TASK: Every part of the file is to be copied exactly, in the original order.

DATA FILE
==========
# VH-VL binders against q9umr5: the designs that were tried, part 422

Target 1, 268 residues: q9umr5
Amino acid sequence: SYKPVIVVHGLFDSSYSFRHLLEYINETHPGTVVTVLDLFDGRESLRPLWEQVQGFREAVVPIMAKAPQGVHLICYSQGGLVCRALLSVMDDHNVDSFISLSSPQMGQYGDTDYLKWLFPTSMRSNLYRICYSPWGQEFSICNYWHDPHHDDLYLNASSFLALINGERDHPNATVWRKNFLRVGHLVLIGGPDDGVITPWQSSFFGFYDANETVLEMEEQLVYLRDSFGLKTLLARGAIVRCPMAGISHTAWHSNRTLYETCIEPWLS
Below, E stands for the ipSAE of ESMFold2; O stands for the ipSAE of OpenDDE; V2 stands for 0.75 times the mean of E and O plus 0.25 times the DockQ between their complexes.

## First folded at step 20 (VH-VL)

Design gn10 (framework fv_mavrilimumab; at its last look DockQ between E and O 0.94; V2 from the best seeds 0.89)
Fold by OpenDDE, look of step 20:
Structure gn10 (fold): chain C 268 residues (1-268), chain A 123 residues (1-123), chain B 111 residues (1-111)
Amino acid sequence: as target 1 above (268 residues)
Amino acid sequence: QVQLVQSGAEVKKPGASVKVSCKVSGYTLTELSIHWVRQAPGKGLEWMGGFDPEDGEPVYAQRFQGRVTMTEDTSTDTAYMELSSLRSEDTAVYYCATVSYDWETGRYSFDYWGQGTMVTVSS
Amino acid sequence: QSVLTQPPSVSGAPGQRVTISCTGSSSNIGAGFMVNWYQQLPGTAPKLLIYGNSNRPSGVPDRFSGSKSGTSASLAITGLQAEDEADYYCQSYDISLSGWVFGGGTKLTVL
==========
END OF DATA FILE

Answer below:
# VH-VL binders against q9umr5: the designs that were tried, part 422

Target 1, 268 residues: q9umr5
Amino acid sequence: SYKPVIVVHGLFDSSYSFRHLLEYINETHPGTVVTVLDLFDGRESLRPLWEQVQGFREAVVPIMAKAPQGVHLICYSQGGLVCRALLSVMDDHNVDSFISLSSPQMGQYGDTDYLKWLFPTSMRSNLYRICYSPWGQEFSICNYWHDPHHDDLYLNASSFLALINGERDHPNATVWRKNFLRVGHLVLIGGPDDGVITPWQSSFFGFYDANETVLEMEEQLVYLRDSFGLKTLLARGAIVRCPMAGISHTAWHSNRTLYETCIEPWLS
Below, E stands for the ipSAE of ESMFold2; O stands for the ipSAE of OpenDDE; V2 stands for 0.75 times the mean of E and O plus 0.25 times the DockQ between their complexes.

## First folded at step 20 (VH-VL)

Design gn10 (framework fv_mavrilimumab; at its last look DockQ between E and O 0.94; V2 from the best seeds 0.89)
Fold by OpenDDE, look of step 20:
Structure gn10 (fold): chain C 268 residues (1-268), chain A 123 residues (1-123), chain B 111 residues (1-111)
Amino acid sequence: as target 1 above (268 residues)
Amino acid sequence: QVQLVQSGAEVKKPGASVKVSCKVSGYTLTELSIHWVRQAPGKGLEWMGGFDPEDGEPVYAQRFQGRVTMTEDTSTDTAYMELSSLRSEDTAVYYCATVSYDWETGRYSFDYWGQGTMVTVSS
Amino acid sequence: QSVLTQPPSVSGAPGQRVTISCTGSSSNIGAGFMVNWYQQLPGTAPKLLIYGNSNRPSGVPDRFSGSKSGTSASLAITGLQAEDEADYYCQSYDISLSGWVFGGGTKLTVL